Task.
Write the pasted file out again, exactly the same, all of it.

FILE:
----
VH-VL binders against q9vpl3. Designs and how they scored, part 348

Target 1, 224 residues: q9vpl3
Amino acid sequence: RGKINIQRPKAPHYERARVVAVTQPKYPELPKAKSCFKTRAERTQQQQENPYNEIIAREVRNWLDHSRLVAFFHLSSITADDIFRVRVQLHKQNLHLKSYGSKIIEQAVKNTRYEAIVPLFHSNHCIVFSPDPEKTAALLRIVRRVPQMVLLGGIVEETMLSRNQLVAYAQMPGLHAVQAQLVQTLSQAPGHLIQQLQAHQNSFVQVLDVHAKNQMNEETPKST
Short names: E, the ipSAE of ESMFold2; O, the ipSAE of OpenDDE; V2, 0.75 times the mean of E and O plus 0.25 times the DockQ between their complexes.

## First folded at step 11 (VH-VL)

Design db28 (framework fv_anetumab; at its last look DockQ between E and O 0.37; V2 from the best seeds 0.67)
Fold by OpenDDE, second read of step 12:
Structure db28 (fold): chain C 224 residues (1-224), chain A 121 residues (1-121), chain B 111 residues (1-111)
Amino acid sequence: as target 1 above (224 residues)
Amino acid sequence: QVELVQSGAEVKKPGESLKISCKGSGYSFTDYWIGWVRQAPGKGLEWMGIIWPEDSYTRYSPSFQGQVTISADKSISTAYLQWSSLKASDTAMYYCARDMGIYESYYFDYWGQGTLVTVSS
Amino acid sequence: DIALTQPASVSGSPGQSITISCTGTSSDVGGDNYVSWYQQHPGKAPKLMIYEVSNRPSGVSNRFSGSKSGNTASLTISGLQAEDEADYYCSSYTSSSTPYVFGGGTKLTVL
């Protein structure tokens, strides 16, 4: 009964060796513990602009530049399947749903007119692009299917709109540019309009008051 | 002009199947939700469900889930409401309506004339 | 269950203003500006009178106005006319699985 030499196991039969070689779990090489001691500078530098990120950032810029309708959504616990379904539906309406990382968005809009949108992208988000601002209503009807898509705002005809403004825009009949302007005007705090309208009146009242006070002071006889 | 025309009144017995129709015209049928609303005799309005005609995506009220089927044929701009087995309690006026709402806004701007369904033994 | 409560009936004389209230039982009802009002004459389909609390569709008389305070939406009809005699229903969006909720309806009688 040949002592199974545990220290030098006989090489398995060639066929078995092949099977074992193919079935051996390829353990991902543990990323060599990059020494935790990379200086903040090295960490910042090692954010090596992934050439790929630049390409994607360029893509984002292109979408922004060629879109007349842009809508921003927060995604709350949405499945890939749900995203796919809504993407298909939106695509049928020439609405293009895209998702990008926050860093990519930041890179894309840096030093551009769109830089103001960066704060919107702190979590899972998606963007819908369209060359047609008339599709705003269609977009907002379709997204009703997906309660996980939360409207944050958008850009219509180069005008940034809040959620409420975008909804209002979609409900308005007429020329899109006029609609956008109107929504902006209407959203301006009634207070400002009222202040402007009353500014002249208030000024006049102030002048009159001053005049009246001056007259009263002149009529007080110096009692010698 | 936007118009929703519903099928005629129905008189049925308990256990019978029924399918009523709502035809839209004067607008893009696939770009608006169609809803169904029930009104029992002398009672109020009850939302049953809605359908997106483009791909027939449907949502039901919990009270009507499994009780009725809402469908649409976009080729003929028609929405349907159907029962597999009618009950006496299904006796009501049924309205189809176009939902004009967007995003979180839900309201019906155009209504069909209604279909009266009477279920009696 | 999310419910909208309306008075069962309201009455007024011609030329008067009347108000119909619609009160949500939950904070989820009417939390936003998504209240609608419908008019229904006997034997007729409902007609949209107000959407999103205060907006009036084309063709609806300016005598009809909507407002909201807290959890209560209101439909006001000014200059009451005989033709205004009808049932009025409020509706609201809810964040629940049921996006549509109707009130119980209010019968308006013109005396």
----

VH-VL binders against q9vpl3. Designs and how they scored, part 348

Target 1, 224 residues: q9vpl3
Amino acid sequence: RGKINIQRPKAPHYERARVVAVTQPKYPELPKAKSCFKTRAERTQQQQENPYNEIIAREVRNWLDHSRLVAFFHLSSITADDIFRVRVQLHKQNLHLKSYGSKIIEQAVKNTRYEAIVPLFHSNHCIVFSPDPEKTAALLRIVRRVPQMVLLGGIVEETMLSRNQLVAYAQMPGLHAVQAQLVQTLSQAPGHLIQQLQAHQNSFVQVLDVHAKNQMNEETPKST
Short names: E, the ipSAE of ESMFold2; O, the ipSAE of OpenDDE; V2, 0.75 times the mean of E and O plus 0.25 times the DockQ between their complexes.

## First folded at step 11 (VH-VL)

Design db28 (framework fv_anetumab; at its last look DockQ between E and O 0.37; V2 from the best seeds 0.67)
Fold by OpenDDE, second read of step 12:
Structure db28 (fold): chain C 224 residues (1-224), chain A 121 residues (1-121), chain B 111 residues (1-111)
Amino acid sequence: as target 1 above (224 residues)
Amino acid sequence: QVELVQSGAEVKKPGESLKISCKGSGYSFTDYWIGWVRQAPGKGLEWMGIIWPEDSYTRYSPSFQGQVTISADKSISTAYLQWSSLKASDTAMYYCARDMGIYESYYFDYWGQGTLVTVSS
Amino acid sequence: DIALTQPASVSGSPGQSITISCTGTSSDVGGDNYVSWYQQHPGKAPKLMIYEVSNRPSGVSNRFSGSKSGNTASLTISGLQAEDEADYYCSSYTSSSTPYVFGGGTKLTVL
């Protein structure tokens, strides 16, 4: 009964060796513990602009530049399947749903007119692009299917709109540019309009008051 | 002009199947939700469900889930409401309506004339 | 269950203003500006009178106005006319699985 030499196991039969070689779990090489001691500078530098990120950032810029309708959504616990379904539906309406990382968005809009949108992208988000601002209503009807898509705002005809403004825009009949302007005007705090309208009146009242006070002071006889 | 025309009144017995129709015209049928609303005799309005005609995506009220089927044929701009087995309690006026709402806004701007369904033994 | 409560009936004389209230039982009802009002004459389909609390569709008389305070939406009809005699229903969006909720309806009688 040949002592199974545990220290030098006989090489398995060639066929078995092949099977074992193919079935051996390829353990991902543990990323060599990059020494935790990379200086903040090295960490910042090692954010090596992934050439790929630049390409994607360029893509984002292109979408922004060629879109007349842009809508921003927060995604709350949405499945890939749900995203796919809504993407298909939106695509049928020439609405293009895209998702990008926050860093990519930041890179894309840096030093551009769109830089103001960066704060919107702190979590899972998606963007819908369209060359047609008339599709705003269609977009907002379709997204009703997906309660996980939360409207944050958008850009219509180069005008940034809040959620409420975008909804209002979609409900308005007429020329899109006029609609956008109107929504902006209407959203301006009634207070400002009222202040402007009353500014002249208030000024006049102030002048009159001053005049009246001056007259009263002149009529007080110096009692010698 | 936007118009929703519903099928005629129905008189049925308990256990019978029924399918009523709502035809839209004067607008893009696939770009608006169609809803169904029930009104029992002398009672109020009850939302049953809605359908997106483009791909027939449907949502039901919990009270009507499994009780009725809402469908649409976009080729003929028609929405349907159907029962597999009618009950006496299904006796009501049924309205189809176009939902004009967007995003979180839900309201019906155009209504069909209604279909009266009477279920009696 | 999310419910909208309306008075069962309201009455007024011609030329008067009347108000119909619609009160949500939950904070989820009417939390936003998504209240609608419908008019229904006997034997007729409902007609949209107000959407999103205060907006009036084309063709609806300016005598009809909507407002909201807290959890209560209101439909006001000014200059009451005989033709205004009808049932009025409020509706609201809810964040629940049921996006549509109707009130119980209010019968308006013109005396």